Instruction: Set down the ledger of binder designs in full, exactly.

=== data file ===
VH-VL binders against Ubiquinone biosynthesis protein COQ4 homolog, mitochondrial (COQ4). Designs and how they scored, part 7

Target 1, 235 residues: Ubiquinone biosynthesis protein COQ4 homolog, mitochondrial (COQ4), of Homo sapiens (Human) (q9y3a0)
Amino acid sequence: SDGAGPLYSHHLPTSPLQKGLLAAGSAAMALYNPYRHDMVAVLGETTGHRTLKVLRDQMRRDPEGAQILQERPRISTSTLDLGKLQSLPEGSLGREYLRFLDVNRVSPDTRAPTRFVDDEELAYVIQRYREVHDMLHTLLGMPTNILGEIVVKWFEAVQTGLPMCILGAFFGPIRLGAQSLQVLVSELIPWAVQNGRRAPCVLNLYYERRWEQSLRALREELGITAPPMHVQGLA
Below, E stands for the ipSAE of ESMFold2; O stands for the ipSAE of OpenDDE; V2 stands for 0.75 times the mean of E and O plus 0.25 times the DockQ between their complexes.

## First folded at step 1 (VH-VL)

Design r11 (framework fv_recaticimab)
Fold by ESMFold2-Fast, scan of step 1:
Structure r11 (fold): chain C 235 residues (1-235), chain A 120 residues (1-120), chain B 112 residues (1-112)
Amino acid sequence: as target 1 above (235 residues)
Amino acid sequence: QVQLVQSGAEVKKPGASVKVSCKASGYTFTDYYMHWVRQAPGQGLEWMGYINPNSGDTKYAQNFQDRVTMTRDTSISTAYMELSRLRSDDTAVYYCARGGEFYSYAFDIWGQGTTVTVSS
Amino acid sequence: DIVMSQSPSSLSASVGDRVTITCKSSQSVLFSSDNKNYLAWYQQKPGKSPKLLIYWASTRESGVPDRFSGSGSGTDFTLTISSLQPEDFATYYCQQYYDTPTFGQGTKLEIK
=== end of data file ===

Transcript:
VH-VL binders against Ubiquinone biosynthesis protein COQ4 homolog, mitochondrial (COQ4). Designs and how they scored, part 7

Target 1, 235 residues: Ubiquinone biosynthesis protein COQ4 homolog, mitochondrial (COQ4), of Homo sapiens (Human) (q9y3a0)
Amino acid sequence: SDGAGPLYSHHLPTSPLQKGLLAAGSAAMALYNPYRHDMVAVLGETTGHRTLKVLRDQMRRDPEGAQILQERPRISTSTLDLGKLQSLPEGSLGREYLRFLDVNRVSPDTRAPTRFVDDEELAYVIQRYREVHDMLHTLLGMPTNILGEIVVKWFEAVQTGLPMCILGAFFGPIRLGAQSLQVLVSELIPWAVQNGRRAPCVLNLYYERRWEQSLRALREELGITAPPMHVQGLA
Below, E stands for the ipSAE of ESMFold2; O stands for the ipSAE of OpenDDE; V2 stands for 0.75 times the mean of E and O plus 0.25 times the DockQ between their complexes.

## First folded at step 1 (VH-VL)

Design r11 (framework fv_recaticimab)
Fold by ESMFold2-Fast, scan of step 1:
Structure r11 (fold): chain C 235 residues (1-235), chain A 120 residues (1-120), chain B 112 residues (1-112)
Amino acid sequence: as target 1 above (235 residues)
Amino acid sequence: QVQLVQSGAEVKKPGASVKVSCKASGYTFTDYYMHWVRQAPGQGLEWMGYINPNSGDTKYAQNFQDRVTMTRDTSISTAYMELSRLRSDDTAVYYCARGGEFYSYAFDIWGQGTTVTVSS
Amino acid sequence: DIVMSQSPSSLSASVGDRVTITCKSSQSVLFSSDNKNYLAWYQQKPGKSPKLLIYWASTRESGVPDRFSGSGSGTDFTLTISSLQPEDFATYYCQQYYDTPTFGQGTKLEIK